Early mail pilots eyed roads and railroad tracks as they flew. Soon, the U.S. Airmail built a transcontinental system of night beacons and landing fields. In 1931, low-frequency radio signals from Medicine Bow were the final link–like the railroad’s golden spike 62 years before—in a navigational chain allowing on-schedule, cross-country, all-weather flight.
Browse Articles about Transportation
|Mormon ferry, North Platte River||WyoHistory.org|
|Names Hill, Oregon Trail Inscription Site||WyoHistory.org|
|Narrows, The, Oregon Trail landmark on the Sweetwater River||WyoHistory.org|
|New Fork River Crossing||Clint Gilchrist|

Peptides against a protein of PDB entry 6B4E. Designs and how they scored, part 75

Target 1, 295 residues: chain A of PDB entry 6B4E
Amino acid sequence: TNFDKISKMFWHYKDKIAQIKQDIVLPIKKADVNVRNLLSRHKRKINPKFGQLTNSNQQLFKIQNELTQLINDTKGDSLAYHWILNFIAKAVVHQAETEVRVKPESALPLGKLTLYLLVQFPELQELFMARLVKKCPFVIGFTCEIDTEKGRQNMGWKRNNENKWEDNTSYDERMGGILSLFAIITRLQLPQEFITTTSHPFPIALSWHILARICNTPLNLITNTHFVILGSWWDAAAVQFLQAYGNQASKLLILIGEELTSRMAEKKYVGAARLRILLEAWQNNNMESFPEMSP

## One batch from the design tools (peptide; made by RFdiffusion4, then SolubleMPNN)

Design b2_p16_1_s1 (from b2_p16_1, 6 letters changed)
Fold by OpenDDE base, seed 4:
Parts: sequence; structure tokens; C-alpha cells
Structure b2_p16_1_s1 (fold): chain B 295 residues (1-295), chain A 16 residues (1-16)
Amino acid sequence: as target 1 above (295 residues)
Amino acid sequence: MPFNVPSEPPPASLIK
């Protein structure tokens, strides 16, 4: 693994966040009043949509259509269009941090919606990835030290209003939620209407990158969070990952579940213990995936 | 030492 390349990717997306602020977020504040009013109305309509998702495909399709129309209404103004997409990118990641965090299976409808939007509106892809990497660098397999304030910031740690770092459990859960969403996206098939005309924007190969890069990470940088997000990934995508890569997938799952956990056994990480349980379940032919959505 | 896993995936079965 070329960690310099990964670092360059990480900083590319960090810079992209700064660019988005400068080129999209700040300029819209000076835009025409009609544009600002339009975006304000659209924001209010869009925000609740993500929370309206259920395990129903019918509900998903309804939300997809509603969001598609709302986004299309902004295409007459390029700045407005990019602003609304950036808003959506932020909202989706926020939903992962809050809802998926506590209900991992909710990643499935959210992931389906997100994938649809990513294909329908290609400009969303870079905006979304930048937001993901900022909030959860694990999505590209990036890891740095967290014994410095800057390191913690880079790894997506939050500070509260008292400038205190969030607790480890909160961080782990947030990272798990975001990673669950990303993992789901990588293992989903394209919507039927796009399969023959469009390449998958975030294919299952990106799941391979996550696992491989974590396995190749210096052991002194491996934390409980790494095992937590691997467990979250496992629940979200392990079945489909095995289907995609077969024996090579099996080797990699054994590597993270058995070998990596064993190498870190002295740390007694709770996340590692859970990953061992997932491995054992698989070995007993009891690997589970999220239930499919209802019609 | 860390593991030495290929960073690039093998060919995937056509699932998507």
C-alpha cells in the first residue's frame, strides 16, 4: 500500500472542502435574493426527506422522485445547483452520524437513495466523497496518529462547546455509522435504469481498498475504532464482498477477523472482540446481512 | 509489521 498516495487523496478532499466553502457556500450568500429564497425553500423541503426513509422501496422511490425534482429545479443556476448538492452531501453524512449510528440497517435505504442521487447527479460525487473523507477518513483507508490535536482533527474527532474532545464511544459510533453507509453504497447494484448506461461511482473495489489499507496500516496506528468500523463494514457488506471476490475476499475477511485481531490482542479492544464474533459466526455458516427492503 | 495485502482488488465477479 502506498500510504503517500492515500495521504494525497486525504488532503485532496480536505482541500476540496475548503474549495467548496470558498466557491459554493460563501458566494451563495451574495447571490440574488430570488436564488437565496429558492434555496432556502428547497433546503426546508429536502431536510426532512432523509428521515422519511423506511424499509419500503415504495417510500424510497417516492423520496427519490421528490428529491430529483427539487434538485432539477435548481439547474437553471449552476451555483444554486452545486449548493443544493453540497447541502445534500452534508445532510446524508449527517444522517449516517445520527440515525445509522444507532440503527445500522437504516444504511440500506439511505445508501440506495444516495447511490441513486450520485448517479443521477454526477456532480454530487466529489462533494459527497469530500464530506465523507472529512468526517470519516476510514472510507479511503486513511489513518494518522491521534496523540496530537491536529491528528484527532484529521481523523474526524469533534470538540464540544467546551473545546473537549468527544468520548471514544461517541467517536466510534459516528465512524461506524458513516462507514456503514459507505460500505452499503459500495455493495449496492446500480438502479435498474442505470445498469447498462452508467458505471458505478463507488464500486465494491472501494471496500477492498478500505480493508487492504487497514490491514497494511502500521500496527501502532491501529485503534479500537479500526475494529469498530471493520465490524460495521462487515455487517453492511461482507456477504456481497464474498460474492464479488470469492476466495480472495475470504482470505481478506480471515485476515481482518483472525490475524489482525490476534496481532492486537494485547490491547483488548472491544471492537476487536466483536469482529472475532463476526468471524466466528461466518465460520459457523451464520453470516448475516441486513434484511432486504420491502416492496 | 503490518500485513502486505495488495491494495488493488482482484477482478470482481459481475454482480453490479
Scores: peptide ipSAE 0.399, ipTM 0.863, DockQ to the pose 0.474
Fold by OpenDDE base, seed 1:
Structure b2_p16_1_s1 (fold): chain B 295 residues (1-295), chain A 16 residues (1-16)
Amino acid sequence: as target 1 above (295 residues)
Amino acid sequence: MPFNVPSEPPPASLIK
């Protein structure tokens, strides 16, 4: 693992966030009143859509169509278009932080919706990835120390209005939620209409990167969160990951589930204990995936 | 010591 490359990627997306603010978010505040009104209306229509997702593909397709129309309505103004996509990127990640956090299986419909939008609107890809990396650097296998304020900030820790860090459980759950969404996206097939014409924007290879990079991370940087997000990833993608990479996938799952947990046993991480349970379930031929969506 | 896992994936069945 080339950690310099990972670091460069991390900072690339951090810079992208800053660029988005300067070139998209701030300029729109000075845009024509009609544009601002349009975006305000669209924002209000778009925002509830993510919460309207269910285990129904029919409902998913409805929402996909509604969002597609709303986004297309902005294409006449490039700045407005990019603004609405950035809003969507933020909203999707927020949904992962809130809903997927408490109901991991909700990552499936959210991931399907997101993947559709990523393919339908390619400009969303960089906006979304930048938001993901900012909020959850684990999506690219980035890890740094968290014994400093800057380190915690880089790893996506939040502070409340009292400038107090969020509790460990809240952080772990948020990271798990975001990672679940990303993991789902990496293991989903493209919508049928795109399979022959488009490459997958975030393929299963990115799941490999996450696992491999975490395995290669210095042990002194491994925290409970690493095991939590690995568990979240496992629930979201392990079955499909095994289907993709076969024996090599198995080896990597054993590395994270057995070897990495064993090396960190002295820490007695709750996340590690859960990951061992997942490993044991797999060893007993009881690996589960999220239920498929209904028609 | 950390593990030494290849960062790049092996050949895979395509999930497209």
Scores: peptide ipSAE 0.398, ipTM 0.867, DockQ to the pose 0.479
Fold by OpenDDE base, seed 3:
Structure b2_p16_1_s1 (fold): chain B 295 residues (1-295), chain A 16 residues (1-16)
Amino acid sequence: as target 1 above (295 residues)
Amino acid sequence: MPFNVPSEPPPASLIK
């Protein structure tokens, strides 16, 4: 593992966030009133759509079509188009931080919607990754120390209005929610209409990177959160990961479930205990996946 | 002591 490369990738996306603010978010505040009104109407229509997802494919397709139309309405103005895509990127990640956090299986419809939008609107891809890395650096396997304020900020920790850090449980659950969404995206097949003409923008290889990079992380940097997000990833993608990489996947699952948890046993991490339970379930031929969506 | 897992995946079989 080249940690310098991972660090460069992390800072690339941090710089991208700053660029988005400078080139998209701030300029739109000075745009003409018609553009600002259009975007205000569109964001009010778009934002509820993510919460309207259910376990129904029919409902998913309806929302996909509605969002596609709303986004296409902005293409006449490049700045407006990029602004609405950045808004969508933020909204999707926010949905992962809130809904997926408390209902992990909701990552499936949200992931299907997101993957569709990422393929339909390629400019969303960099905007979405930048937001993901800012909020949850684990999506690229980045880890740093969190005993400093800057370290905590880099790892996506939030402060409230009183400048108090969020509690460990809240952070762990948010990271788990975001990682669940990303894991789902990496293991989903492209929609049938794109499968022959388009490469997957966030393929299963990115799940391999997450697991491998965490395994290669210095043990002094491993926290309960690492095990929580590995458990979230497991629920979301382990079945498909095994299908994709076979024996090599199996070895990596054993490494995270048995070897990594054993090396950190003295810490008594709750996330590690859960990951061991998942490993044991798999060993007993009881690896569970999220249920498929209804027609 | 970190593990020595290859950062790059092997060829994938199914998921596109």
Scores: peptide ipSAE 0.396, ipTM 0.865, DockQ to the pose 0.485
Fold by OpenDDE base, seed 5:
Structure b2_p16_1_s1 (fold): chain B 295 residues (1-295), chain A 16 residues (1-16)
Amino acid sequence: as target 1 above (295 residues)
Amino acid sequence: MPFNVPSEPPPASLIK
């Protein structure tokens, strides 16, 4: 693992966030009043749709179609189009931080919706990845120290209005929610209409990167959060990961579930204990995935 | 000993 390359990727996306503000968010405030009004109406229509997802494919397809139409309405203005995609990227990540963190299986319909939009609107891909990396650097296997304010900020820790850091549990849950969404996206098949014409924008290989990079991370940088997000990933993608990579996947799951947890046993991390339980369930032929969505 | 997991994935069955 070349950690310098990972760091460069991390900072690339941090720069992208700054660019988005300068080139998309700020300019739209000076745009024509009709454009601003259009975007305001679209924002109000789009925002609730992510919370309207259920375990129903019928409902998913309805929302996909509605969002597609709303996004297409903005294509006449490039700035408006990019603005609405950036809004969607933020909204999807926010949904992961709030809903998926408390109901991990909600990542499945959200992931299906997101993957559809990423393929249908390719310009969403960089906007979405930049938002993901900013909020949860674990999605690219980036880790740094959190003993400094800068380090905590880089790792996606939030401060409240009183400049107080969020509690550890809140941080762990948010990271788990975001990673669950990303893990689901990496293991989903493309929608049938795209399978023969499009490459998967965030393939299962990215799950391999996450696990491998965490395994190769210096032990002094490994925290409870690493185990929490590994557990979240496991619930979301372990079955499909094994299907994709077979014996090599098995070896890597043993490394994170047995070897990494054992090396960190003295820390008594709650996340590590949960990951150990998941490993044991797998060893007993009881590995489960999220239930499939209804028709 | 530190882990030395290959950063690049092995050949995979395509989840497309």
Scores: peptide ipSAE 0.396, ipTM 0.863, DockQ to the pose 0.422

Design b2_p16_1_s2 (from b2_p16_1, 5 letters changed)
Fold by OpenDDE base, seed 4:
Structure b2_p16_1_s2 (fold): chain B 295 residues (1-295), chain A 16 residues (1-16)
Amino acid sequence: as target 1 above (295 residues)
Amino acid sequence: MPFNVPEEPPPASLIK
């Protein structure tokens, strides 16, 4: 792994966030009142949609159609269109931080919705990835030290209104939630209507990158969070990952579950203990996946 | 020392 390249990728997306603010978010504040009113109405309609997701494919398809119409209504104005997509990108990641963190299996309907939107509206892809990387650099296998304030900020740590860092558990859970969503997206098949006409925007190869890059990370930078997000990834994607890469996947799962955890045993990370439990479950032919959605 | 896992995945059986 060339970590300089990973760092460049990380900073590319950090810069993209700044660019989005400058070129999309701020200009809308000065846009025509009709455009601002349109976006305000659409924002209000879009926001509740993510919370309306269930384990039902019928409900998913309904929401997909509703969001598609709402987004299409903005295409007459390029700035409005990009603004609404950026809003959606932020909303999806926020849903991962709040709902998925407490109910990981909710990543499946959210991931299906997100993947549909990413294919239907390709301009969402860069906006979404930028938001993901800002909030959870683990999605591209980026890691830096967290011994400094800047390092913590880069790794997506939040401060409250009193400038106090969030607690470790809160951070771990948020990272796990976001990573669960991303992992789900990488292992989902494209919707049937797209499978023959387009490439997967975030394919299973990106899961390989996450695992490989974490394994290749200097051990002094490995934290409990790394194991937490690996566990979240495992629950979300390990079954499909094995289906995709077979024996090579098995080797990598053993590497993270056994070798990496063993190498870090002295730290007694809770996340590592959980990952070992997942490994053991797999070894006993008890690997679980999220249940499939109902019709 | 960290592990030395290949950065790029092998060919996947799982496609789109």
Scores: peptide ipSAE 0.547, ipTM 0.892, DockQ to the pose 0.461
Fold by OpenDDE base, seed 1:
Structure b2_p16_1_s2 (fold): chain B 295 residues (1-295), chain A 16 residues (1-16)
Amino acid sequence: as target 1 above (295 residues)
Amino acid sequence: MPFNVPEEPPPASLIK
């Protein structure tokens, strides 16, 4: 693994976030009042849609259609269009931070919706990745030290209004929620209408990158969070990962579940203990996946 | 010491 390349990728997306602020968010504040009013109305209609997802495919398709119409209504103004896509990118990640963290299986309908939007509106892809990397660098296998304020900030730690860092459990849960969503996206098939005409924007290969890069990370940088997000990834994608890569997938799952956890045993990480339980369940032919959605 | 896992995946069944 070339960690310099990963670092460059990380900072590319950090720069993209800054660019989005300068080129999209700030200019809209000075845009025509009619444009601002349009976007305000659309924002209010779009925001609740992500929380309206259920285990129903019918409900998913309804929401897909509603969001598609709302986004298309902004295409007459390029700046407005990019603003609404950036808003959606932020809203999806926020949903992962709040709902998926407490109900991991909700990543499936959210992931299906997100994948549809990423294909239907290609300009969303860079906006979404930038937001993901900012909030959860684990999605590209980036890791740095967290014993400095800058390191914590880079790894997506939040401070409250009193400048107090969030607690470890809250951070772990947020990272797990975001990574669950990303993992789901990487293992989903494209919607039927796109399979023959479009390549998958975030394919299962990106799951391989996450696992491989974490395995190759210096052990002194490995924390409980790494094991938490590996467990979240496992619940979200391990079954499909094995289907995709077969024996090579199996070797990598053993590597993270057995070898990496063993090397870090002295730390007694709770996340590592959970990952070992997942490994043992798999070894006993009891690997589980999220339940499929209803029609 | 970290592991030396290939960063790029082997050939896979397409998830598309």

|North Platte River crossings; Oregon Trail sites of||WyoHistory.org|
|Oil business, early emigrant trails||Allan Fraser|
|Oregon Buttes, Oregon Trail landmark||WyoHistory.org|
|Oregon Trail Ruts||Wyoming State Historic Preservation Office|
|Parting of the Ways||WyoHistory.org|
|Piedmont Charcoal Kilns||WyomingHeritage.org, Wyoming State Historic Preservation Office|
Frank Shepperson has ranched with his family northwest of Casper, Wyo., for many years. In this 2014 interview, Shepperson, a former national rodeo champion, talks at length about rodeo, ranching—and airplanes. He is a past president of the Wyoming Stock Growers Association and former chairman of the Natrona County School Board.